"The glory of God is man fully alive, and the life of man is the vision of God." -St Irenaeus of Lyon

The perspective of another: The Hole in Our Gospel by Richard Stearns

Author’s note: This post is another offering in a series about how the Church ought to respond to poverty.  I recently received a book from Thomas Nelson Publishers called “The Hole in Our Gospel” by World Vision’s president Richard Stearns that attempts to offer how the Church responds to poverty.  Since I have been reading the book and am currently on page 77, I posit some initial thoughts.  It won the 2010 Christian Book Award by the Evangelical Christian Publishers Association.

Richard Stearns asks the question: “Is our faith just about going to church, studying the Bible, and avoiding the most serious sins–or does God expect more?”  In particular, he looks at how he tried to be a “good Christian” in America.  Yet the book seemingly centers on encountering Christ in the face of the poor.

Building off of Rich’s on story about how he came to be the president of World Vision, the book cuts to the chase quite immediately by meeting another Richard, a 13-year-old boy heading a household in Uganda after his parents died of AIDS.  I appreciate the opening as gazing into the face of someone and encountering our own humanity.  Then we back up into how Rich got pulled into the gig as the president of World Vision anyway.  His honesty is brutally upfront, humiliating, and real.  He wonders how he got to the point where he could resist God’s call on his life, particularly when responding to the call of God meant leaving a very successful position as a corporate CEO.  He encounters certain passages of Scripture that He just wants to tear out, including the story of the rich young ruler.

At this point, I think we really get at the crux of what is probably missing in our gospel, particularly as Rich Stearns posits it: namely that we construct a gospel that does not force us to confront our own poverty.  I think that Rich is generally correct in saying that our churches do very little to make poverty of our neighbors visible to us.  I sincerely appreciate the work of World Vision.  Also, as president of World Vision, Rich comes at this with a very unique vantage point because of the people he looks at eye-to-eye.  I generally support the work of World Vision and hope that God touches people’s hearts to make a difference in this organization.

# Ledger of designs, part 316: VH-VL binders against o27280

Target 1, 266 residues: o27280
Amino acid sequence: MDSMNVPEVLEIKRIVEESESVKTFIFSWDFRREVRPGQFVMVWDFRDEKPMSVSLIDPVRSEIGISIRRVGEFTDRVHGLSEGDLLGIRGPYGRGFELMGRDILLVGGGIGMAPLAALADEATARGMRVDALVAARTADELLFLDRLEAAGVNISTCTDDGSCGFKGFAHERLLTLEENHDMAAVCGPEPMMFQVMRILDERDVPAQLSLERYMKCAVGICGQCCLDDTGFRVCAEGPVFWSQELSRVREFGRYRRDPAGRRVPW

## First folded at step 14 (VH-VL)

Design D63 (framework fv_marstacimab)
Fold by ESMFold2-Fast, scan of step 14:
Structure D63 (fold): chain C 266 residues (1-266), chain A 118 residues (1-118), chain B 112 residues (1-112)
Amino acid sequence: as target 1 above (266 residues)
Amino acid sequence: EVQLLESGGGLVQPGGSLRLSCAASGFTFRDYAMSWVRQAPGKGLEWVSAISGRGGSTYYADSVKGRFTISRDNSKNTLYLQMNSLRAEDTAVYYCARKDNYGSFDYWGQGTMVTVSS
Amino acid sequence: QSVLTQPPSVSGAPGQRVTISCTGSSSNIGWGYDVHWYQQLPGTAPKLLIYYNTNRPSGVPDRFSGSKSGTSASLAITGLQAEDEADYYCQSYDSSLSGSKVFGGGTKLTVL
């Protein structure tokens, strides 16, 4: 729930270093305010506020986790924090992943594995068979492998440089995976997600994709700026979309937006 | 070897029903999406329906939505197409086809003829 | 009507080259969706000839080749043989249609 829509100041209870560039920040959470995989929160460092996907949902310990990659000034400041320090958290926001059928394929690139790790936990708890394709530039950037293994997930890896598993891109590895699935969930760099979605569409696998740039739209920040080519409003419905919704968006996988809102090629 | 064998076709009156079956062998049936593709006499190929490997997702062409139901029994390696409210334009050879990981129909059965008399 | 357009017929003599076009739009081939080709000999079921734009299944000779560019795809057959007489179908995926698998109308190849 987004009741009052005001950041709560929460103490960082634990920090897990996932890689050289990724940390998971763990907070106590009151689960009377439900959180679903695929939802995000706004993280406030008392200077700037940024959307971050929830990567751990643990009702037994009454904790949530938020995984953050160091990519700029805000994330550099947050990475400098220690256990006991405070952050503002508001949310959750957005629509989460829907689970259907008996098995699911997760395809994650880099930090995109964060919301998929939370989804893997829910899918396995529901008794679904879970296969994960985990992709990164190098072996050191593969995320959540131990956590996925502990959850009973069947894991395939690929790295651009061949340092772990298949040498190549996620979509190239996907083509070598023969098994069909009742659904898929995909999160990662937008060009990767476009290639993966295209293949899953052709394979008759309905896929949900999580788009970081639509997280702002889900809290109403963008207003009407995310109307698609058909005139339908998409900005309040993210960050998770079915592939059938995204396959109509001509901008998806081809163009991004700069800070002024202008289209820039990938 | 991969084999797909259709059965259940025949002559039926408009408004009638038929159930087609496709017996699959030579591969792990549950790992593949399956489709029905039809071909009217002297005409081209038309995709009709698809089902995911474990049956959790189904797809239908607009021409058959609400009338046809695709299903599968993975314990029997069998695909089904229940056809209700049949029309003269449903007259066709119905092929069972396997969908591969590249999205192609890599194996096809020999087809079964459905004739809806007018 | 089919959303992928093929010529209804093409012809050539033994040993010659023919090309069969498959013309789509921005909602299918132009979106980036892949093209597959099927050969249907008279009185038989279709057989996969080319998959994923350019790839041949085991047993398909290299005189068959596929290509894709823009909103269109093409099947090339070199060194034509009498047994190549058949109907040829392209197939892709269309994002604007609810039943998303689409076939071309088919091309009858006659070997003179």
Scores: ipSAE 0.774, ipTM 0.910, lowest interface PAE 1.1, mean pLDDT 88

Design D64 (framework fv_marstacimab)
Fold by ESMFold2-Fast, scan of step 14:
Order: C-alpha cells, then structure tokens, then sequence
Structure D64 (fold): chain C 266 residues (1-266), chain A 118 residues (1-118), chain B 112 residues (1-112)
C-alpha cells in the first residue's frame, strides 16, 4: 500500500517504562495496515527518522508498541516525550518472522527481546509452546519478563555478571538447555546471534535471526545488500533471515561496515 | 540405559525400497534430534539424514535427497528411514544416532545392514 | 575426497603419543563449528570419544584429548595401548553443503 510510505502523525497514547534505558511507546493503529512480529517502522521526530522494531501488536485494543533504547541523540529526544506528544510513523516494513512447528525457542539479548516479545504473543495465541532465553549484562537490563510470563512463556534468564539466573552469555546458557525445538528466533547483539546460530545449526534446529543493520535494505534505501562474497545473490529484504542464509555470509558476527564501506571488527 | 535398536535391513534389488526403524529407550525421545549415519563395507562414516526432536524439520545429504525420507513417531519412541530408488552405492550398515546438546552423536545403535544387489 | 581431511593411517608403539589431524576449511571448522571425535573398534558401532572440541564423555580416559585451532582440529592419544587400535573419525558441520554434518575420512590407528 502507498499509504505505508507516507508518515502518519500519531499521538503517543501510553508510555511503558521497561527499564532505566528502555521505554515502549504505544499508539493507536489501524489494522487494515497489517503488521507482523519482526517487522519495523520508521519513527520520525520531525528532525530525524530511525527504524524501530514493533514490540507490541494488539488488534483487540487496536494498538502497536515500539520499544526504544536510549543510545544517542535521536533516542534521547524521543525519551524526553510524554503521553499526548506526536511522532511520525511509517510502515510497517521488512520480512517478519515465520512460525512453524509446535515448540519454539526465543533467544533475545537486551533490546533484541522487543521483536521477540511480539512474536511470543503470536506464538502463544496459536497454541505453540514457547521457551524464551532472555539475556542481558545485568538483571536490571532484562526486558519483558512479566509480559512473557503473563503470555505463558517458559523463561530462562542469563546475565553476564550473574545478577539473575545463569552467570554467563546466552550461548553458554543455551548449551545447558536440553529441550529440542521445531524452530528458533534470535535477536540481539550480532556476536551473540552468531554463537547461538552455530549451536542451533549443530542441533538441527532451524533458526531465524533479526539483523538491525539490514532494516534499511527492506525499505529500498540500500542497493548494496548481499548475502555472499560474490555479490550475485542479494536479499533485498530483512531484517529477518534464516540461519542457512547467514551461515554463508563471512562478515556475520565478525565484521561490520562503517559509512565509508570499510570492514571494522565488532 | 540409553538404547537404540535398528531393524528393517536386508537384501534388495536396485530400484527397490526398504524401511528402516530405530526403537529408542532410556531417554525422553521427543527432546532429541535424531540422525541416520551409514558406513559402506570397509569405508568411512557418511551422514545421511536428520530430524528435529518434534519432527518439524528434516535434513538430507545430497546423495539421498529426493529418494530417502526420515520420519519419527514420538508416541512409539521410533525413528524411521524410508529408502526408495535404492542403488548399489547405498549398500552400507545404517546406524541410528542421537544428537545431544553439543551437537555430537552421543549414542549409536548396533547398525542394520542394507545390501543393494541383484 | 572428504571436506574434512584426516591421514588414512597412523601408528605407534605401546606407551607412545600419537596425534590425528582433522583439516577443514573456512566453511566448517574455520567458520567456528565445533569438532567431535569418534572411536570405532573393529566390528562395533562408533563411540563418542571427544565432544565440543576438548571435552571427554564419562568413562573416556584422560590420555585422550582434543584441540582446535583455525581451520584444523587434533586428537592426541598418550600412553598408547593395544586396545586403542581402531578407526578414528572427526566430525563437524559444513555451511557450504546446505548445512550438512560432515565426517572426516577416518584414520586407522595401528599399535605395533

But… I think it would be a mistake to assert that child-headed households only exist in Africa.  Or that Christians only have an obligation to the poor who live far away from them.  In America, we have child-headed households.  Some of these children are innocent, suffering from the sins of their parents, particularly if those parents are drug addicted or in prison.  Some of these children deal with the consequences of their own choices, such as the choice to engage in sexual intercourse.  Still other of these households are children who have been orphaned owing to extreme tragedies that claim the lives of both parents.  I remember being 17 and grieving with my classmates as a fatal car accident claimed the lives of both the mother and the father who had 5 surviving children.  The oldest child was 19 at the time.  Not quite “child-headed” but an experience that rocked our small community to its core as we tried to grieve together.

Richard Stearns is right to ask the question: Where is the Church?  How is the Church responding?  And I think I would like to say that caring about people requires encountering people, fully aware of their poverty and our own as we try to live out Christ’s commandment to love one another.

Seeing as I still have roughly 200 pages to read, I’ll offer another review of the book as a whole after I’m done.

Disclosure of Material Connection: I received this book free from Thomas Nelson Publishers as part of their BookSneeze.com <http://BookSneeze.com> book review bloggers program. I was not required to write a positive review. The opinions I have expressed are my own. I am disclosing this in accordance with the Federal Trade Commission’s 16 CFR, Part 255 <http://www.access.gpo.gov/nara/cfr/waisidx_03/16cfr255_03.html> : “Guides Concerning the Use of Endorsements and Testimonials in Advertising.”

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One response

  1. Pingback: Taking On Poverty « A Practicing Human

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